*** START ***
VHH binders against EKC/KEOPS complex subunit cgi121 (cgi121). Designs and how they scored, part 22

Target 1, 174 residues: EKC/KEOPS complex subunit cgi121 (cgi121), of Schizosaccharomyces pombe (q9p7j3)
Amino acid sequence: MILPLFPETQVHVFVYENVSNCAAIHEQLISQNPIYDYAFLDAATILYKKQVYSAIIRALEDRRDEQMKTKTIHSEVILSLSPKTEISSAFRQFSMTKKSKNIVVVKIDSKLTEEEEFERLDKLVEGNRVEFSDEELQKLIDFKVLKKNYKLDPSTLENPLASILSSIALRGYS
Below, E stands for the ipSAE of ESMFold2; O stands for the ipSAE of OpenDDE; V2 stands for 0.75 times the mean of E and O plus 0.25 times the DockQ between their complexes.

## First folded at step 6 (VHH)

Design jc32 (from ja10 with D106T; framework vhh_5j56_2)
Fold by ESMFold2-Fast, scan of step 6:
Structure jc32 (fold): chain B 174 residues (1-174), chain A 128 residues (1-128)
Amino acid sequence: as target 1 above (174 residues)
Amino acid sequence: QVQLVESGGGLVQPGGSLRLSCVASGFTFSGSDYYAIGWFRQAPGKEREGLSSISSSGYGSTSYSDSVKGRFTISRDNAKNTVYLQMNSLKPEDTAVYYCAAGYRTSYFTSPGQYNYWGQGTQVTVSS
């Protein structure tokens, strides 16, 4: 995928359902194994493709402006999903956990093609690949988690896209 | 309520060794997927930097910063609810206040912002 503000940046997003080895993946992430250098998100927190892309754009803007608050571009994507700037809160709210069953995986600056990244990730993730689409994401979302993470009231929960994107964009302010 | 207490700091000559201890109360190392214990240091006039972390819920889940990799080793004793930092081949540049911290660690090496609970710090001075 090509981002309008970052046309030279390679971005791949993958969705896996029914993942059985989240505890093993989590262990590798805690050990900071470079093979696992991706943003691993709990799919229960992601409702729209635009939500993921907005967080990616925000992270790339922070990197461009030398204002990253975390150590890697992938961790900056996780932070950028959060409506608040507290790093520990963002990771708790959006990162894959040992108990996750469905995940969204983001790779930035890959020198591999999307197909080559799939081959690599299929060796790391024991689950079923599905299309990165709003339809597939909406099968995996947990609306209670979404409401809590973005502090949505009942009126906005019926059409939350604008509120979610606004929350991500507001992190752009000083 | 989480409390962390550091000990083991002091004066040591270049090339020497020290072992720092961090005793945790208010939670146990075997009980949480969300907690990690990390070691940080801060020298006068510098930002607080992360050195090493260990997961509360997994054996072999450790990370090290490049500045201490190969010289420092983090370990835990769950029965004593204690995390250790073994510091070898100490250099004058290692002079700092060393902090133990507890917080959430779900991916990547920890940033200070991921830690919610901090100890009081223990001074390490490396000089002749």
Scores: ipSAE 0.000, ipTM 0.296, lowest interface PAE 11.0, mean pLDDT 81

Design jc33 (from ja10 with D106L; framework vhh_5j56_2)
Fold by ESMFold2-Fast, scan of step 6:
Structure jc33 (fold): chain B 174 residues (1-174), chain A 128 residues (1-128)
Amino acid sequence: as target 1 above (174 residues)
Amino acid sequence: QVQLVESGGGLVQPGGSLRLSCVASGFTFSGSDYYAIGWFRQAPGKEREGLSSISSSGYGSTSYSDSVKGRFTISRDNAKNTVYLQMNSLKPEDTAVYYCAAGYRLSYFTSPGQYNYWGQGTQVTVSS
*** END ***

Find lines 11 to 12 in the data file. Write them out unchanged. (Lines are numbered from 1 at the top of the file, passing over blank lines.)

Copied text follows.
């Protein structure tokens, strides 16, 4: 995928359902194994493709402006999903956990093609690949988690896209 | 309520060794997927930097910063609810206040912002 503000940046997003080895993946992430250098998100927190892309754009803007608050571009994507700037809160709210069953995986600056990244990730993730689409994401979302993470009231929960994107964009302010 | 207490700091000559201890109360190392214990240091006039972390819920889940990799080793004793930092081949540049911290660690090496609970710090001075 090509981002309008970052046309030279390679971005791949993958969705896996029914993942059985989240505890093993989590262990590798805690050990900071470079093979696992991706943003691993709990799919229960992601409702729209635009939500993921907005967080990616925000992270790339922070990197461009030398204002990253975390150590890697992938961790900056996780932070950028959060409506608040507290790093520990963002990771708790959006990162894959040992108990996750469905995940969204983001790779930035890959020198591999999307197909080559799939081959690599299929060796790391024991689950079923599905299309990165709003339809597939909406099968995996947990609306209670979404409401809590973005502090949505009942009126906005019926059409939350604008509120979610606004929350991500507001992190752009000083 | 989480409390962390550091000990083991002091004066040591270049090339020497020290072992720092961090005793945790208010939670146990075997009980949480969300907690990690990390070691940080801060020298006068510098930002607080992360050195090493260990997961509360997994054996072999450790990370090290490049500045201490190969010289420092983090370990835990769950029965004593204690995390250790073994510091070898100490250099004058290692002079700092060393902090133990507890917080959430779900991916990547920890940033200070991921830690919610901090100890009081223990001074390490490396000089002749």
Scores: ipSAE 0.000, ipTM 0.296, lowest interface PAE 11.0, mean pLDDT 81